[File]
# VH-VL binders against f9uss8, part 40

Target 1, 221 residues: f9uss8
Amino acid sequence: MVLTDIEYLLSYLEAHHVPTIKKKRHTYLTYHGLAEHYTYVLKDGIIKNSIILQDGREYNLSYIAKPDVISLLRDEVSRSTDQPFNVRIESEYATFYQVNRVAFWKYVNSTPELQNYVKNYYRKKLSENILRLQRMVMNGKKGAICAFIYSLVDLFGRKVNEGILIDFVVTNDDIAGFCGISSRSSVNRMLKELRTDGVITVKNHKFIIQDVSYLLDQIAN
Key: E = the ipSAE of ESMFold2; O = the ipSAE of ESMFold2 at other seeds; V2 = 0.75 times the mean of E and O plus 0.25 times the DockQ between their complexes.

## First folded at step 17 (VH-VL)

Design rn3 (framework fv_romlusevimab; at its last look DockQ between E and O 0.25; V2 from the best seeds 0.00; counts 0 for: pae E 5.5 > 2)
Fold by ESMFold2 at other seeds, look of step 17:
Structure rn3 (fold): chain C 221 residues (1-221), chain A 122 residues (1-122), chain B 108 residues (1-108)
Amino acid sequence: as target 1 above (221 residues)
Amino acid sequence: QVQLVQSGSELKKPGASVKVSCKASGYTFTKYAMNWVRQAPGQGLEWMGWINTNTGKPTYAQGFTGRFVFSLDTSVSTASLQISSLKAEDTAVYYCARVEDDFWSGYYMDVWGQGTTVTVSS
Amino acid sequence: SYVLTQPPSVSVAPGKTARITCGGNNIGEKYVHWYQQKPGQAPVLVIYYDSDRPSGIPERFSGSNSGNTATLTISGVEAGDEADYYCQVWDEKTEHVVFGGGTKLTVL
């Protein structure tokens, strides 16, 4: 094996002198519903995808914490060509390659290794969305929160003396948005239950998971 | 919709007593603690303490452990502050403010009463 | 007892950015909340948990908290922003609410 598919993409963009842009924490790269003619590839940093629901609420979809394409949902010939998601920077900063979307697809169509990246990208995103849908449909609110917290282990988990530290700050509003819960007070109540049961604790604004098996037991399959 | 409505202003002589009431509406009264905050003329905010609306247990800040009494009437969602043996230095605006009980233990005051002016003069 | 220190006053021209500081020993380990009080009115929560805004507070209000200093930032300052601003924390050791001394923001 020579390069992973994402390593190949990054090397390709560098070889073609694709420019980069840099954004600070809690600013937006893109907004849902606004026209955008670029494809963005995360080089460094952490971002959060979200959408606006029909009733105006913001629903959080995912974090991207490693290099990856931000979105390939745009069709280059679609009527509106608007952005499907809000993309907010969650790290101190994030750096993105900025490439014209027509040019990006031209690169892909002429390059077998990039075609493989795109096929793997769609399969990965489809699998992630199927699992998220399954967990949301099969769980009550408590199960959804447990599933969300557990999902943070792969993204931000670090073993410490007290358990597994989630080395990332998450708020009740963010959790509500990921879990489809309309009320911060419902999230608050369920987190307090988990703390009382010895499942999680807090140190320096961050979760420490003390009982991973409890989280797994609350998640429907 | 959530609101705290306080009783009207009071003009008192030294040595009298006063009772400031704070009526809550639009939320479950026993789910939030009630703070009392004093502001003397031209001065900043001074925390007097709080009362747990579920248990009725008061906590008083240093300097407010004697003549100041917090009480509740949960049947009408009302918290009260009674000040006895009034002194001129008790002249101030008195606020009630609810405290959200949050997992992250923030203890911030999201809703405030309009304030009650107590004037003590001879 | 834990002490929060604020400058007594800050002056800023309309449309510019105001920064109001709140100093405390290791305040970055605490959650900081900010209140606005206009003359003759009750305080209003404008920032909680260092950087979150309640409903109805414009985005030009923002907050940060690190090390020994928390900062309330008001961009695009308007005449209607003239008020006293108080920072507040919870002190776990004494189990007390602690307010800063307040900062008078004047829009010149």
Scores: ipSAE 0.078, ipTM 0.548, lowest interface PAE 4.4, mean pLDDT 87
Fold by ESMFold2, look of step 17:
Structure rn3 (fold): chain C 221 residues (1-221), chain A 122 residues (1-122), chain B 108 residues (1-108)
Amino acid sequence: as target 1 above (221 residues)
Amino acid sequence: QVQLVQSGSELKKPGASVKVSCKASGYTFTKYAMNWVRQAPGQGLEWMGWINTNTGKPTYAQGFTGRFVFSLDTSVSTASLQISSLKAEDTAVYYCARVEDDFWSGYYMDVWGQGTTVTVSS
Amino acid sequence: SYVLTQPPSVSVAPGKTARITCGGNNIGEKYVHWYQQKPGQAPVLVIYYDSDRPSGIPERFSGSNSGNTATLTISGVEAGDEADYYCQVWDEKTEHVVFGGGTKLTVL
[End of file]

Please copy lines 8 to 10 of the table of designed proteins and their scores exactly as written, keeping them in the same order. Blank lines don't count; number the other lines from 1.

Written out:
Structure rn3 (fold): chain C 221 residues (1-221), chain A 122 residues (1-122), chain B 108 residues (1-108)
Amino acid sequence: as target 1 above (221 residues)
Amino acid sequence: QVQLVQSGSELKKPGASVKVSCKASGYTFTKYAMNWVRQAPGQGLEWMGWINTNTGKPTYAQGFTGRFVFSLDTSVSTASLQISSLKAEDTAVYYCARVEDDFWSGYYMDVWGQGTTVTVSS